6 things you should know before planning an elopement
If you and your fiancé are considering—or in the midst of planning—an elopement, congrats! Eloping is a romantic and intimate way to make your marriage official. “Elopements give a couple the opportunity to focus their full attention, free from distraction, and to be entirely in the moment with one another,” says Lindsey Sachs, a wedding planner and owner of COLLECTIVE/by Sachs in Boulder, Colorado and Minneapolis. But, like any wedding, elopements require lots of planning and may not be quite as simple as they sound. Here, we asked two wedding planners to share the sage wisdom they dole out to clients considering an elopement.
1. Narrow your location down to a specific area.
While an elopement often tends to involve a far-away destination, it’s important to limit your travel to a single city, or at least country. “Elopements are supposed to be simple, but if you’re looking all over the globe, you’ll complicate things,” says Danielle Rothweiler, owner of Rothweiler Event Design. “If you really cannot decide where you want to focus, start by looking at areas you do not want to consider and go from there.”
2. Don’t take disappointment from friends and family personally.
Your wedding day is sacred, and something that should matter most to you and your soon-to-be spouse. For this reason, it’s important that it feels authentic and not the result of other people’s wants and wishes. “After deciding that an elopement is right for you, prepare yourself for the fact that some loved ones will be disappointed,” says Sachs. “If you’re willing and able to host a small reception or gathering after your elopement, you can leverage this news as a way to smooth out the situation.” And don’t let anyone make you feel guilty. “A wedding and marriage is about two people, not everyone else, and an elopement is truly about two people alone,” explains Rothweiler. “Don’t let those around you bring you down with comments how you are robbing your Great Aunt Sally from seeing you walk down the aisle.”
3. Research, research, research!
Although planning an elopement is simpler than planning a large wedding, Sachs notes that many couples still underestimate the amount of planning that’s required. “We recommend researching your desired elopement location to understand access for your ceremony, prepare for any complications that may arise depending on the time of year, and carefully selecting your photographer and any other vendors you may need,” she says. “These individuals, when chosen wisely, will have a positive impact on your intimate wedding day experience.”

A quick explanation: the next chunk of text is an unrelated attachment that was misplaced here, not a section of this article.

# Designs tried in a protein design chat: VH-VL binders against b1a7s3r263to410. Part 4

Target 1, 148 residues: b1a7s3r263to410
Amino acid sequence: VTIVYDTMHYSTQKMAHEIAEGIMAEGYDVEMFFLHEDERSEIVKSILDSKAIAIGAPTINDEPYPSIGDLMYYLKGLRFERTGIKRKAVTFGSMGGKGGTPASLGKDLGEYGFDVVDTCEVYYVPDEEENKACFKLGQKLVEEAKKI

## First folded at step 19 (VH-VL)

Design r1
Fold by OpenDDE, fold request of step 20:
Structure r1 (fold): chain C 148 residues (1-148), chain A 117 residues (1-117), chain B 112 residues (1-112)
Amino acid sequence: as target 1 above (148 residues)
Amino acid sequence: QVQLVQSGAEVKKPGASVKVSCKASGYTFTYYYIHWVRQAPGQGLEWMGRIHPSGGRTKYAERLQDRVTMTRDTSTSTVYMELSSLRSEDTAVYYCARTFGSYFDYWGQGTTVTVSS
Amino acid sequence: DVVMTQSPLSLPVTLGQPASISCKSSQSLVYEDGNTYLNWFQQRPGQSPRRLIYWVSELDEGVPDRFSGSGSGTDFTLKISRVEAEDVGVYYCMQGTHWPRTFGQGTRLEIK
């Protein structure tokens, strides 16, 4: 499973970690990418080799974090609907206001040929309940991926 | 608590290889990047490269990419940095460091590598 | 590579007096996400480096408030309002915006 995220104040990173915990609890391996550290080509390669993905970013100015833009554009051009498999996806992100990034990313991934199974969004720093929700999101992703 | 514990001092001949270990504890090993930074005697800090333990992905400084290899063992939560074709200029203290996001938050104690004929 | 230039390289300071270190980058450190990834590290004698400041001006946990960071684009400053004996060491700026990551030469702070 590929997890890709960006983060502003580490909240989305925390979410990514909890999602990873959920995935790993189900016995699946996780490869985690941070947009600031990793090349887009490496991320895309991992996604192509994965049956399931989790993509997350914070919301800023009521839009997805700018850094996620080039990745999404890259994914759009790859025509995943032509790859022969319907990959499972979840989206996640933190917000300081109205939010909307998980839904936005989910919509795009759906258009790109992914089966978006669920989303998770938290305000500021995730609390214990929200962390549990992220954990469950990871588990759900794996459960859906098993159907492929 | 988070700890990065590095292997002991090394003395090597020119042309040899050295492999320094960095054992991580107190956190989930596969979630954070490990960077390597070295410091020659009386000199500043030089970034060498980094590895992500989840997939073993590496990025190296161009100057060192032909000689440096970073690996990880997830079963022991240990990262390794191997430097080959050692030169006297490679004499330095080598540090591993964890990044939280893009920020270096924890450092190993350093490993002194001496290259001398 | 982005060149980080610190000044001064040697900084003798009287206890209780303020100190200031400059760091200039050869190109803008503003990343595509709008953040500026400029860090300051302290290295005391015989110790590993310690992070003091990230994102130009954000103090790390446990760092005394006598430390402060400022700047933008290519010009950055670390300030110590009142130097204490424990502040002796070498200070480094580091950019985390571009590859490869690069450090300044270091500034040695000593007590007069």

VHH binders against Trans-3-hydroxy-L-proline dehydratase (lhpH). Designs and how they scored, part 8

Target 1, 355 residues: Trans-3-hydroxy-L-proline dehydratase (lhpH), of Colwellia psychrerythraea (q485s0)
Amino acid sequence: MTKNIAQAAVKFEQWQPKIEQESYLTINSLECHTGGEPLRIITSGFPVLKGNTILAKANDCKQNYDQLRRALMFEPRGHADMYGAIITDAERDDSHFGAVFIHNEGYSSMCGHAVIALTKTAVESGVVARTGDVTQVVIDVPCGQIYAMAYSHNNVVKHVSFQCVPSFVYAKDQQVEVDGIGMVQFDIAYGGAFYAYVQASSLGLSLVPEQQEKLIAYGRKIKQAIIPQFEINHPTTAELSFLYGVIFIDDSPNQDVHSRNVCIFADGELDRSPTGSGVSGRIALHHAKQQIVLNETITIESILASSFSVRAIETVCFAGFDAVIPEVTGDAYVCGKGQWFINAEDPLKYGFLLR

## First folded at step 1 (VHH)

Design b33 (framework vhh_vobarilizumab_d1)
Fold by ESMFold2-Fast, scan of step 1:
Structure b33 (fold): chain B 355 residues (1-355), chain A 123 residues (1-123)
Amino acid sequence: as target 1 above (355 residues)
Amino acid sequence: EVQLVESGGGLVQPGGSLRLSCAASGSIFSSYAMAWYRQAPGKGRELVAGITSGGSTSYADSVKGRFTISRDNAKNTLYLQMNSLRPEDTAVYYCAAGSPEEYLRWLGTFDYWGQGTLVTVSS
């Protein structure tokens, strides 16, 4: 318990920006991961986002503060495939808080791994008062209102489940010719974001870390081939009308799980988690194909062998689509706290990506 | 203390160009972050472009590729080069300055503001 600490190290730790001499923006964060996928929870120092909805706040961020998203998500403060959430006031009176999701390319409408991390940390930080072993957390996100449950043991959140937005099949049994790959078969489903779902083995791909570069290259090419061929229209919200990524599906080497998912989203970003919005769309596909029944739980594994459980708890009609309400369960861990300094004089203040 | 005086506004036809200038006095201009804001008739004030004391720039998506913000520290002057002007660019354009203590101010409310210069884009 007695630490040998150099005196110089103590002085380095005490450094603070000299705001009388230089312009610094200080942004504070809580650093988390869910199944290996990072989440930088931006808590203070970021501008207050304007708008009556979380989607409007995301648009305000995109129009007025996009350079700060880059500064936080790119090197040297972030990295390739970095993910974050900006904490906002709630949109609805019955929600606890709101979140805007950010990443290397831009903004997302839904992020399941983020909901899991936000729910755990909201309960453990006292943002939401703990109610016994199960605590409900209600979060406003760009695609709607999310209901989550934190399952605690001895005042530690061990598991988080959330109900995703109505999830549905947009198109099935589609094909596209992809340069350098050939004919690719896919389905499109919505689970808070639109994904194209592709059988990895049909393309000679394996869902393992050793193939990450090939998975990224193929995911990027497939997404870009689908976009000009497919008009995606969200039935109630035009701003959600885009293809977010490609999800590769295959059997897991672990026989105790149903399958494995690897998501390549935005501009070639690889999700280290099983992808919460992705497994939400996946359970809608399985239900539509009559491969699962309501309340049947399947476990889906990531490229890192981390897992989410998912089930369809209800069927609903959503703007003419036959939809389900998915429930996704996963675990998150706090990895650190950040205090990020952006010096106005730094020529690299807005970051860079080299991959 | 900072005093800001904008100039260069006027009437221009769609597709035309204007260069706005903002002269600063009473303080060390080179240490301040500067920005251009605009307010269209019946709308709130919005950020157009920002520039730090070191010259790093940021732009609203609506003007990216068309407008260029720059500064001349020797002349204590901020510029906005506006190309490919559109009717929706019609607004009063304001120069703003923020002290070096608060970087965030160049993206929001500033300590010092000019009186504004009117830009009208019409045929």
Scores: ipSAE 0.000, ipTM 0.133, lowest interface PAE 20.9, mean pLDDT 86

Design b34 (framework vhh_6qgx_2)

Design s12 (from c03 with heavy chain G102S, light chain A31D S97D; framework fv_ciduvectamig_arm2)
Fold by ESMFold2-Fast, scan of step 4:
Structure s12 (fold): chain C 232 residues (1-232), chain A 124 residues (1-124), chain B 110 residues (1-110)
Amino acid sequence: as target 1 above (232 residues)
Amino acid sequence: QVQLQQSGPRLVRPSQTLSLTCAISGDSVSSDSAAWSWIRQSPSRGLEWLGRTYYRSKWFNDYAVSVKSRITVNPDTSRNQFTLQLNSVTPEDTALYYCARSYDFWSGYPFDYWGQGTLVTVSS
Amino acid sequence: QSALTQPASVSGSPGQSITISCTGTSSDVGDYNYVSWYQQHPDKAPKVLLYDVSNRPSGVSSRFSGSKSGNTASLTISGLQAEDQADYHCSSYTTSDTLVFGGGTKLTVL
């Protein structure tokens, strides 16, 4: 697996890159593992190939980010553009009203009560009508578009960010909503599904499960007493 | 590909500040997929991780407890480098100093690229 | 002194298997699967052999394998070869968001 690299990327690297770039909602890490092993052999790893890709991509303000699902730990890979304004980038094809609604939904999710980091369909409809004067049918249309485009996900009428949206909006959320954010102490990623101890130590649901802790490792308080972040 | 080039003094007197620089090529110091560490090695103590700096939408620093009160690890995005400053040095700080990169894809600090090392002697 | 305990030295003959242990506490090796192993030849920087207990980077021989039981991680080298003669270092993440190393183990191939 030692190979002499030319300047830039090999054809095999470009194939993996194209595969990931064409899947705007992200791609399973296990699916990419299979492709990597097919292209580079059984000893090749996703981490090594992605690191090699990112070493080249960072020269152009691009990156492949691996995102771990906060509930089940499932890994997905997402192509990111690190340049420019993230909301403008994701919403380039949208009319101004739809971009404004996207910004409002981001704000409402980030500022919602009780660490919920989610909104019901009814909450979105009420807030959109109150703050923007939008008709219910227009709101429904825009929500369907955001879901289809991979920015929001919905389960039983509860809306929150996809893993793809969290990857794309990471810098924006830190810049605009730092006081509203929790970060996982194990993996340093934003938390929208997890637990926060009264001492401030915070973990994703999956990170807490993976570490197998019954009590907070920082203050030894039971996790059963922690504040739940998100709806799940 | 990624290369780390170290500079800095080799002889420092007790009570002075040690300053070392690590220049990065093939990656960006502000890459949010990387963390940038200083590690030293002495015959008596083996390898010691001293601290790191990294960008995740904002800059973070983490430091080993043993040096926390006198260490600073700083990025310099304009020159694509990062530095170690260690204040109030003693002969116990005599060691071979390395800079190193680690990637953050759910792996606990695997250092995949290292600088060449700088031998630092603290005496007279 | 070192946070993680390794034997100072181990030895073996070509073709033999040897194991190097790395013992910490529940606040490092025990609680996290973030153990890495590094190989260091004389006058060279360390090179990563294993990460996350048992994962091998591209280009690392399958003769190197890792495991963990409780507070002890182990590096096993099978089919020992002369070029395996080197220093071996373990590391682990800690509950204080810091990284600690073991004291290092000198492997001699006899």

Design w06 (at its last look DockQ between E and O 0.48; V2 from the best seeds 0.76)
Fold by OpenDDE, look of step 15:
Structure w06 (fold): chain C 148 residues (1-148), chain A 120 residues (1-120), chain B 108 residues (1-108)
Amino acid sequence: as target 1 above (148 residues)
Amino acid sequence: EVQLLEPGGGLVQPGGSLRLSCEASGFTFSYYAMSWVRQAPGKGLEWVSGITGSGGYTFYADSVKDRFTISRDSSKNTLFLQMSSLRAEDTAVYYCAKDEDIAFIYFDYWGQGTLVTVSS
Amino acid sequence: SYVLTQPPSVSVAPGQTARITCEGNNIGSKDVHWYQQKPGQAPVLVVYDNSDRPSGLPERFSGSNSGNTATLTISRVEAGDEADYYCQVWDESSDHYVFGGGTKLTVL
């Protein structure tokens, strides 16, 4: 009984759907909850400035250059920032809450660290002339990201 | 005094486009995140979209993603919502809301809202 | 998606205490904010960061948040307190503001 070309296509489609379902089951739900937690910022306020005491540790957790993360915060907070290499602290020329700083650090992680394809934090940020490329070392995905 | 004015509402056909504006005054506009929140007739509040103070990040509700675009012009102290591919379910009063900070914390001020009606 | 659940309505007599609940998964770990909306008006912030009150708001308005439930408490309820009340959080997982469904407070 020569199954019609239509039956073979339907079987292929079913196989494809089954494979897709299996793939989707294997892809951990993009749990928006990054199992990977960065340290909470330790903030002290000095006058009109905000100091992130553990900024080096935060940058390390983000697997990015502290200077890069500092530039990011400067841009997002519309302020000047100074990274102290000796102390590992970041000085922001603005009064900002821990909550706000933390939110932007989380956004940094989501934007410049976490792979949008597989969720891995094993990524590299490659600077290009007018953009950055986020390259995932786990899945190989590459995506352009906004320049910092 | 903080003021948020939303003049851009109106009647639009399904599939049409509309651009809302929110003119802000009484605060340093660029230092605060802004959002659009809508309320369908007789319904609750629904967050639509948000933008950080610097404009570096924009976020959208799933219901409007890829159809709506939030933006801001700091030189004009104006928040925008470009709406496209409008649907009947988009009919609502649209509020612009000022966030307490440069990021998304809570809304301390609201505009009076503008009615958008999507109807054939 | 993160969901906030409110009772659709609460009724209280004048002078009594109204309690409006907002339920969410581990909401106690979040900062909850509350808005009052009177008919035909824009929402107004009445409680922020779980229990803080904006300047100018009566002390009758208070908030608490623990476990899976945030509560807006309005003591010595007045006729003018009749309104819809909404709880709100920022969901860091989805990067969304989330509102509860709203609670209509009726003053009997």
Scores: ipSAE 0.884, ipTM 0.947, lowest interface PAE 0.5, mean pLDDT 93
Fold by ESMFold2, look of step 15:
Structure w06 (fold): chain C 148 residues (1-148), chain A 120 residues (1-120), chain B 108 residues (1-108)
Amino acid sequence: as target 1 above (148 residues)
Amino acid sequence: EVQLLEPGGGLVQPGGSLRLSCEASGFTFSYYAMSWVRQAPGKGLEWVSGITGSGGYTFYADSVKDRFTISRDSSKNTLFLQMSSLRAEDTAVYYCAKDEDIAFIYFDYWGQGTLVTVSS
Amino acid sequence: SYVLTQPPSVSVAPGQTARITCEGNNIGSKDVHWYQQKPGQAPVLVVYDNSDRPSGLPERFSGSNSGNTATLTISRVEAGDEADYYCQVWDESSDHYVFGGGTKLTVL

4. Assume you won’t be getting many gifts.
If you’re not inviting people to your wedding, or are only inviting a small group of people, don’t expect other relatives and friends to send you gifts or money just because you got married. “It’s in poor taste to ask for gifts from those that aren’t invited, and if you have a small group coming, there’s no need for a long registry either,” says Rothweiler. Of course, some people will still send gifts, so it’s nice to put together a list just in case.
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5. Be sure to learn the local laws.
Whether you’re getting married in a different state or an entirely different country, the laws around marriage and weddings are most likely different. For example, the window of time allotted between applying for, receiving, and using your marriage license is different in New York from New Jersey. Additionally, as Sachs points out, some destinations require a witness, and internationally, some locations have residency rules in order for a couple to be officially married. If you have questions, she recommends reaching out to the local City Hall. “Be sure you fully understand the requirements in advance so that come wedding day, you’re free and clear to say, ‘I do.'”
6. Remember that vendor services aren’t cheaper.
Despite what most people think, an elopement isn’t always cheaper than a big wedding celebration. “You’ll save money in terms of the guest list, but depending on your destination, you might still get hit with some unexpected costs,” says Rothweiler. “For instance, if you pick a location that hosts weddings regularly, you might have to pay a large fee to block out the venue for your elopement.” You’ll also have to factor in any additional vendors, such as a photographer, videographer, as well as the cost of your wedding dress, veil, and other accessories, which don’t come with lower price tags just because it’s an elopement rather than a formal wedding.
This article originally appeared on Martha Stewart Weddings.